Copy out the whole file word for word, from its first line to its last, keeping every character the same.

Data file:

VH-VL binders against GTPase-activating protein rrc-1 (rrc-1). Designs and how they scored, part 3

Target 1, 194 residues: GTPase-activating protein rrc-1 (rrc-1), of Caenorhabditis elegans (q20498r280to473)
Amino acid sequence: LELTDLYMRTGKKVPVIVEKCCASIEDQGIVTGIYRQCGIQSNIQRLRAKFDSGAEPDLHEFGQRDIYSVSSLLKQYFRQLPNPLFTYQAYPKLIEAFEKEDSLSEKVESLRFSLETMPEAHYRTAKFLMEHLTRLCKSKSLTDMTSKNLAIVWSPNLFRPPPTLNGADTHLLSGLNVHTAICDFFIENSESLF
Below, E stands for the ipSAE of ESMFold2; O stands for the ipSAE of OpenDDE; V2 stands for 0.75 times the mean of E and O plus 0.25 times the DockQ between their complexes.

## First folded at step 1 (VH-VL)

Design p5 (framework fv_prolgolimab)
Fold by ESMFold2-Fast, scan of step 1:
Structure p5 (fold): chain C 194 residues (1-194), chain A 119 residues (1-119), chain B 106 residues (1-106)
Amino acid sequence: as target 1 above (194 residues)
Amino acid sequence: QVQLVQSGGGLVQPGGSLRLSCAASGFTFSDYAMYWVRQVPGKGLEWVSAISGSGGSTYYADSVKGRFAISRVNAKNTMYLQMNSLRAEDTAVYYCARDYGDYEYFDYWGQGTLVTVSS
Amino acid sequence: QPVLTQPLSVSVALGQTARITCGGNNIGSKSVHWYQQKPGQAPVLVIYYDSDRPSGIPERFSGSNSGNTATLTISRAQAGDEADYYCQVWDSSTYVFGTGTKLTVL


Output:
VH-VL binders against GTPase-activating protein rrc-1 (rrc-1). Designs and how they scored, part 3

Target 1, 194 residues: GTPase-activating protein rrc-1 (rrc-1), of Caenorhabditis elegans (q20498r280to473)
Amino acid sequence: LELTDLYMRTGKKVPVIVEKCCASIEDQGIVTGIYRQCGIQSNIQRLRAKFDSGAEPDLHEFGQRDIYSVSSLLKQYFRQLPNPLFTYQAYPKLIEAFEKEDSLSEKVESLRFSLETMPEAHYRTAKFLMEHLTRLCKSKSLTDMTSKNLAIVWSPNLFRPPPTLNGADTHLLSGLNVHTAICDFFIENSESLF
Below, E stands for the ipSAE of ESMFold2; O stands for the ipSAE of OpenDDE; V2 stands for 0.75 times the mean of E and O plus 0.25 times the DockQ between their complexes.

## First folded at step 1 (VH-VL)

Design p5 (framework fv_prolgolimab)
Fold by ESMFold2-Fast, scan of step 1:
Structure p5 (fold): chain C 194 residues (1-194), chain A 119 residues (1-119), chain B 106 residues (1-106)
Amino acid sequence: as target 1 above (194 residues)
Amino acid sequence: QVQLVQSGGGLVQPGGSLRLSCAASGFTFSDYAMYWVRQVPGKGLEWVSAISGSGGSTYYADSVKGRFAISRVNAKNTMYLQMNSLRAEDTAVYYCARDYGDYEYFDYWGQGTLVTVSS
Amino acid sequence: QPVLTQPLSVSVALGQTARITCGGNNIGSKSVHWYQQKPGQAPVLVIYYDSDRPSGIPERFSGSNSGNTATLTISRAQAGDEADYYCQVWDSSTYVFGTGTKLTVL